Everyone at Sussex University needs to calm down
One of our Rugby boys wants you to chill your beans
When I first came to Sussex I knew it was political, perhaps more so than even most universities are. I think it’s within the nature of people at our age out in the world to want to fill it with our own ideas and to rally against the things which came before that we feel do not define us.
When I came to Sussex I was terrifically enthused by the passion and drive of the people around me and their interests in various beliefs, music and culture. I’ll admit that one thing I cannot stand in the slightest is apathy, to not have something you care about enough to show how strong you feel about it to the world.
I honestly don’t care if that passion is football, Harry Potter, gender equality or anything else. It isn’t the belief that I admire and am inspired by, it’s the devotion and love to that thing and the desire to share that with the world. I’m pleased to say I’ve met far more people of the passionate kind than of the apathetic since I joined Sussex.
However I feel that throughout my second year Sussex has started to slip and slide away from a place where that drive is a boon to a place where too many of us are engaged in conflicts that help no one and cause only division and harm.
In events on campus, between societies, and on Facebook, there have been far too many instances of negative aggression between fellow students. The political driving force that ought to be in defence of individual liberty and freedom of belief, is beginning to transform into a form of totalitarian creed that also remains horribly undefined.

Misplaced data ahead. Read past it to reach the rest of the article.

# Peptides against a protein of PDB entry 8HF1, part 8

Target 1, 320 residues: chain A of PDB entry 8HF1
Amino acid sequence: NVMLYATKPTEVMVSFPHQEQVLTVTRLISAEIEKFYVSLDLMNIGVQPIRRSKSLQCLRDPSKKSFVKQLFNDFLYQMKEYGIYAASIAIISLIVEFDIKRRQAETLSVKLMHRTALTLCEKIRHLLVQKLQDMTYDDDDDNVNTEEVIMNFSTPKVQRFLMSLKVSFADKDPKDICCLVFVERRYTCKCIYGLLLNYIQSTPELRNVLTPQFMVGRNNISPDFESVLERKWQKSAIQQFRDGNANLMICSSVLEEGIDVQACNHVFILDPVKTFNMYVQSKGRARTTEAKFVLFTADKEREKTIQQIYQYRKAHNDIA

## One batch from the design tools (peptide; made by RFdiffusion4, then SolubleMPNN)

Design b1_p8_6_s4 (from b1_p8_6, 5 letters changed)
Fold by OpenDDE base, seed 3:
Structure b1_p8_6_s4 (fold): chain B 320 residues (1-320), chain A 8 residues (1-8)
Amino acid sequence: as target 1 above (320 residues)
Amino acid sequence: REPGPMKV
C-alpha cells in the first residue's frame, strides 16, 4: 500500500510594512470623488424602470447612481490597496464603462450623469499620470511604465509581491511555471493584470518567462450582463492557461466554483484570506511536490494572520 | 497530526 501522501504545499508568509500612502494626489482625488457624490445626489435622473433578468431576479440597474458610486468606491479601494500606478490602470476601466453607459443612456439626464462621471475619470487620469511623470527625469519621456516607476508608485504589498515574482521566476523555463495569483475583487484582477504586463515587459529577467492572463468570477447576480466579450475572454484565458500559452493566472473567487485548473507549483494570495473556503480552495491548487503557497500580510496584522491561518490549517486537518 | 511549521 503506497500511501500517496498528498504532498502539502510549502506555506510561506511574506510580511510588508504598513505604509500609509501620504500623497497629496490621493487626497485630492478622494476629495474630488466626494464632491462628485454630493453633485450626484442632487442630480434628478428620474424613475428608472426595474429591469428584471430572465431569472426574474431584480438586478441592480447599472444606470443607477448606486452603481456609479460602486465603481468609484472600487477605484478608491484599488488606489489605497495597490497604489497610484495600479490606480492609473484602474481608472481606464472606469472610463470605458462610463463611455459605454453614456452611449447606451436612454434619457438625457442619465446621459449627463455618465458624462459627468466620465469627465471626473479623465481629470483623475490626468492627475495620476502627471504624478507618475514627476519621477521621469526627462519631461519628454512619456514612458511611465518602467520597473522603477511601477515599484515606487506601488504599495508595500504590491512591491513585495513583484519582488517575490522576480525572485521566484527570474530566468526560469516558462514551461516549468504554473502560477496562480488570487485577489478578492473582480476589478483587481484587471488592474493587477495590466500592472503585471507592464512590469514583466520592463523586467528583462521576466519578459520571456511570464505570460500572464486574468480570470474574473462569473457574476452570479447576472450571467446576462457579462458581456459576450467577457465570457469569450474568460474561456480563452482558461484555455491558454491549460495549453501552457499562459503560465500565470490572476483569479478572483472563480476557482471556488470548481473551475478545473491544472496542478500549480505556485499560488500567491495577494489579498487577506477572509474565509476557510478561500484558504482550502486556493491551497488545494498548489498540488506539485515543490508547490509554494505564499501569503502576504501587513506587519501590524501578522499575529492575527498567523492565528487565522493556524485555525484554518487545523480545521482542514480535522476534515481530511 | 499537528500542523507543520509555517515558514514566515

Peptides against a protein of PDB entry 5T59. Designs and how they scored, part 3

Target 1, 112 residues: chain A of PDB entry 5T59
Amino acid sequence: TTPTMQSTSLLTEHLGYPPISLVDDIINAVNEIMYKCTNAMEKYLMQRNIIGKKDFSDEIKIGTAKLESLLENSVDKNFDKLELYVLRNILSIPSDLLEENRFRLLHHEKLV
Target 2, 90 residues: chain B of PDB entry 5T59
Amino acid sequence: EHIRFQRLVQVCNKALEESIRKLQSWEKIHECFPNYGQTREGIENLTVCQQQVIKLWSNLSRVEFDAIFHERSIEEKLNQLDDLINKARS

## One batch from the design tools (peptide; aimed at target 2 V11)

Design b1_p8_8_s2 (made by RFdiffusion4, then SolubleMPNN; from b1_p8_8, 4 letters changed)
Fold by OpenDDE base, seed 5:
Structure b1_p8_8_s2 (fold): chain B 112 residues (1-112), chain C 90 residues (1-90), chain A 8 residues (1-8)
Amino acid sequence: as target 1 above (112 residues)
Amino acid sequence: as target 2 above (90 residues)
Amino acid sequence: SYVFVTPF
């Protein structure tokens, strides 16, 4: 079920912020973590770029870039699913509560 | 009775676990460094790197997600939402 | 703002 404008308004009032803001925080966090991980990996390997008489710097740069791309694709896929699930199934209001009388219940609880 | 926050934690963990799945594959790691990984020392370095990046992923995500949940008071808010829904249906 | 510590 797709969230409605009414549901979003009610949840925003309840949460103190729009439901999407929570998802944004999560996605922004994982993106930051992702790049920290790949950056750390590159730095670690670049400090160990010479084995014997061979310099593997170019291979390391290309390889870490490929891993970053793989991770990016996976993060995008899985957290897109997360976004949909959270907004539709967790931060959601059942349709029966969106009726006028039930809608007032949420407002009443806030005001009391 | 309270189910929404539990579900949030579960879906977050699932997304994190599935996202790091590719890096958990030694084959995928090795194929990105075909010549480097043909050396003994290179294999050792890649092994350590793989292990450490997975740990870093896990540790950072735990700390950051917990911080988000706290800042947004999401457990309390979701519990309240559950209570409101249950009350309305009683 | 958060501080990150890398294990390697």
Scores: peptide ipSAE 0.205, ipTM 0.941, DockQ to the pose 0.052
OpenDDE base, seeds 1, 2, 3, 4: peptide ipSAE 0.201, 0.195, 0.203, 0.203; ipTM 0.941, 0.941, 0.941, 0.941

As a member of Sussex Rugby I’ve unfortunately seen how this aggression can be directed, our society and it’s members seem to be constantly under attack by fellow students and sections within the university just because we exist.
Yes, I am aware that in the past Sussex Rugby wasn’t the sort of society that many would be proud of. However, that society no longer exists. Anyone who has paid even mild attention to the reformation of men’s Rugby will know how many charity events to promote diversity and good causes the society has been involved in.
Yet even when Rugby tries to do good there are factions which continue to attack it. Jonathan Harris, a committee member of Sussex Rugby, wrote a lovely article for the Tab last week, showcasing the different personalities of our team. Unfortunately the article included a typo which read #ITooAmSussex instead of #IamSussexRugby. #ITooAmSussex being a hastag for black students at Sussex. This was a simple mistake but when the article was shared a few individuals seemed to prefer to attack our society over the small mistake (which was soon owned up to and apologised for) rather than even acknowledge anything positive can come from Sussex Rugby.
The worst comment on the Facebook thread was one which read “I’m just going to say… if the President of the UKIP society is defending something, it’s probably a bad idea.”. This comment was liked seven times. Of course the implied elephant in the room here that fortunately remained unspoken was to infer that both UKIP and Sussex Rugby share racism.
This brings me onto my second instance, that regarding UKIP. Let me start very clearly, UKIP is not a racist party. It may be a party which has some members with racist beliefs (every party does to some extent, it’s a sad reality) but at it’s core it is not a racist party.